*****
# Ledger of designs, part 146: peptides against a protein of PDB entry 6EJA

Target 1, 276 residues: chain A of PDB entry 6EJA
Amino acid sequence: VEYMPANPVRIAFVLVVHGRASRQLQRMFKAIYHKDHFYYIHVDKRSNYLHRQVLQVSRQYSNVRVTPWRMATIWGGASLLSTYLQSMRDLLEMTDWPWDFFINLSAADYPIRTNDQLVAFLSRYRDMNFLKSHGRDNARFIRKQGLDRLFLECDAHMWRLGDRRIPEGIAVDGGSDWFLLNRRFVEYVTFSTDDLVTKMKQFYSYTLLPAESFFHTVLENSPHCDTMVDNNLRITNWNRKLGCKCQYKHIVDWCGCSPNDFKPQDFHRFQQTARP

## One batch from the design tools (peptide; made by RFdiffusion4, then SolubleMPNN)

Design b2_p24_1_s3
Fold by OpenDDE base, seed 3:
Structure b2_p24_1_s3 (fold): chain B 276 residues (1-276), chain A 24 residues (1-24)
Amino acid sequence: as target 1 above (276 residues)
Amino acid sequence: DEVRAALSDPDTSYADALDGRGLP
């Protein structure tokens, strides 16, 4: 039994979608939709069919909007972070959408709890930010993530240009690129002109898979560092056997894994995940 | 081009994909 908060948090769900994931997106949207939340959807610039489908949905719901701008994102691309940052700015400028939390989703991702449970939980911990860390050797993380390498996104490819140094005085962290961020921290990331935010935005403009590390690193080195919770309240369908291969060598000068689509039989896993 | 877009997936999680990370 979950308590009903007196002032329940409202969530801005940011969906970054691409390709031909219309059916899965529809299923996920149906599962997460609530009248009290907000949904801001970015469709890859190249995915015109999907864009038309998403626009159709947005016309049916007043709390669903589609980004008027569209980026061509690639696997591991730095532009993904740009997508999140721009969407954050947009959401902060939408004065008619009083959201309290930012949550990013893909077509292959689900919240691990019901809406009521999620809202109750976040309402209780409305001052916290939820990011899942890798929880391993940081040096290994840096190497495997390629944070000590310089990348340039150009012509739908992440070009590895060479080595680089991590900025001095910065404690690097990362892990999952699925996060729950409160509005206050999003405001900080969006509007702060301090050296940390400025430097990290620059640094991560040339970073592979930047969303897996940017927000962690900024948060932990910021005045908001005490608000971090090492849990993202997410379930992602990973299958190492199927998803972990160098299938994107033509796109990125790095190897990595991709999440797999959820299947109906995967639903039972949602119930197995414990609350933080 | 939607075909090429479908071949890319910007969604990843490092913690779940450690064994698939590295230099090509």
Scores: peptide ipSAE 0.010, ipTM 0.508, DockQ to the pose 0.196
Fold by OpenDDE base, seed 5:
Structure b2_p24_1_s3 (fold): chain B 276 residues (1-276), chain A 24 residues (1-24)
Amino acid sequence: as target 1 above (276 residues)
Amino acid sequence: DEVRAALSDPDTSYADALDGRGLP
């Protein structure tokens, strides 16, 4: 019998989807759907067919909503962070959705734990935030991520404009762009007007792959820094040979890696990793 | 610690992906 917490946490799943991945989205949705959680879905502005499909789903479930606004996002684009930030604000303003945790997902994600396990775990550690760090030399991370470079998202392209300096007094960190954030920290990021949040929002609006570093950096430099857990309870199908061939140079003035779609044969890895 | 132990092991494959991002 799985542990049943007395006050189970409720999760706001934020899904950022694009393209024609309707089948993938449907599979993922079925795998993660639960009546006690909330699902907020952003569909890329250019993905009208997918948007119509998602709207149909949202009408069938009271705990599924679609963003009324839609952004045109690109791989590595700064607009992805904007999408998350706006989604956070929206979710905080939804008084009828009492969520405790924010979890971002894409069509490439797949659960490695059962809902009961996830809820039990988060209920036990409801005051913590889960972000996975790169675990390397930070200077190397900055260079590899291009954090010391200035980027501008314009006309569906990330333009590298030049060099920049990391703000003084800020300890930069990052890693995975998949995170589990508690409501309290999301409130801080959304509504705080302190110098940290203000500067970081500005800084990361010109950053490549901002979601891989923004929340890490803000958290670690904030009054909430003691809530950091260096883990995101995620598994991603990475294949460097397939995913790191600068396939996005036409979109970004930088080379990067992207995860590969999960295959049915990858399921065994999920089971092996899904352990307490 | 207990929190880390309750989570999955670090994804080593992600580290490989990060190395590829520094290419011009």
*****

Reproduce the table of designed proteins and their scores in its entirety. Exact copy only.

# Ledger of designs, part 146: peptides against a protein of PDB entry 6EJA

Target 1, 276 residues: chain A of PDB entry 6EJA
Amino acid sequence: VEYMPANPVRIAFVLVVHGRASRQLQRMFKAIYHKDHFYYIHVDKRSNYLHRQVLQVSRQYSNVRVTPWRMATIWGGASLLSTYLQSMRDLLEMTDWPWDFFINLSAADYPIRTNDQLVAFLSRYRDMNFLKSHGRDNARFIRKQGLDRLFLECDAHMWRLGDRRIPEGIAVDGGSDWFLLNRRFVEYVTFSTDDLVTKMKQFYSYTLLPAESFFHTVLENSPHCDTMVDNNLRITNWNRKLGCKCQYKHIVDWCGCSPNDFKPQDFHRFQQTARP

## One batch from the design tools (peptide; made by RFdiffusion4, then SolubleMPNN)

Design b2_p24_1_s3
Fold by OpenDDE base, seed 3:
Structure b2_p24_1_s3 (fold): chain B 276 residues (1-276), chain A 24 residues (1-24)
Amino acid sequence: as target 1 above (276 residues)
Amino acid sequence: DEVRAALSDPDTSYADALDGRGLP
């Protein structure tokens, strides 16, 4: 039994979608939709069919909007972070959408709890930010993530240009690129002109898979560092056997894994995940 | 081009994909 908060948090769900994931997106949207939340959807610039489908949905719901701008994102691309940052700015400028939390989703991702449970939980911990860390050797993380390498996104490819140094005085962290961020921290990331935010935005403009590390690193080195919770309240369908291969060598000068689509039989896993 | 877009997936999680990370 979950308590009903007196002032329940409202969530801005940011969906970054691409390709031909219309059916899965529809299923996920149906599962997460609530009248009290907000949904801001970015469709890859190249995915015109999907864009038309998403626009159709947005016309049916007043709390669903589609980004008027569209980026061509690639696997591991730095532009993904740009997508999140721009969407954050947009959401902060939408004065008619009083959201309290930012949550990013893909077509292959689900919240691990019901809406009521999620809202109750976040309402209780409305001052916290939820990011899942890798929880391993940081040096290994840096190497495997390629944070000590310089990348340039150009012509739908992440070009590895060479080595680089991590900025001095910065404690690097990362892990999952699925996060729950409160509005206050999003405001900080969006509007702060301090050296940390400025430097990290620059640094991560040339970073592979930047969303897996940017927000962690900024948060932990910021005045908001005490608000971090090492849990993202997410379930992602990973299958190492199927998803972990160098299938994107033509796109990125790095190897990595991709999440797999959820299947109906995967639903039972949602119930197995414990609350933080 | 939607075909090429479908071949890319910007969604990843490092913690779940450690064994698939590295230099090509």
Scores: peptide ipSAE 0.010, ipTM 0.508, DockQ to the pose 0.196
Fold by OpenDDE base, seed 5:
Structure b2_p24_1_s3 (fold): chain B 276 residues (1-276), chain A 24 residues (1-24)
Amino acid sequence: as target 1 above (276 residues)
Amino acid sequence: DEVRAALSDPDTSYADALDGRGLP
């Protein structure tokens, strides 16, 4: 019998989807759907067919909503962070959705734990935030991520404009762009007007792959820094040979890696990793 | 610690992906 917490946490799943991945989205949705959680879905502005499909789903479930606004996002684009930030604000303003945790997902994600396990775990550690760090030399991370470079998202392209300096007094960190954030920290990021949040929002609006570093950096430099857990309870199908061939140079003035779609044969890895 | 132990092991494959991002 799985542990049943007395006050189970409720999760706001934020899904950022694009393209024609309707089948993938449907599979993922079925795998993660639960009546006690909330699902907020952003569909890329250019993905009208997918948007119509998602709207149909949202009408069938009271705990599924679609963003009324839609952004045109690109791989590595700064607009992805904007999408998350706006989604956070929206979710905080939804008084009828009492969520405790924010979890971002894409069509490439797949659960490695059962809902009961996830809820039990988060209920036990409801005051913590889960972000996975790169675990390397930070200077190397900055260079590899291009954090010391200035980027501008314009006309569906990330333009590298030049060099920049990391703000003084800020300890930069990052890693995975998949995170589990508690409501309290999301409130801080959304509504705080302190110098940290203000500067970081500005800084990361010109950053490549901002979601891989923004929340890490803000958290670690904030009054909430003691809530950091260096883990995101995620598994991603990475294949460097397939995913790191600068396939996005036409979109970004930088080379990067992207995860590969999960295959049915990858399921065994999920089971092996899904352990307490 | 207990929190880390309750989570999955670090994804080593992600580290490989990060190395590829520094290419011009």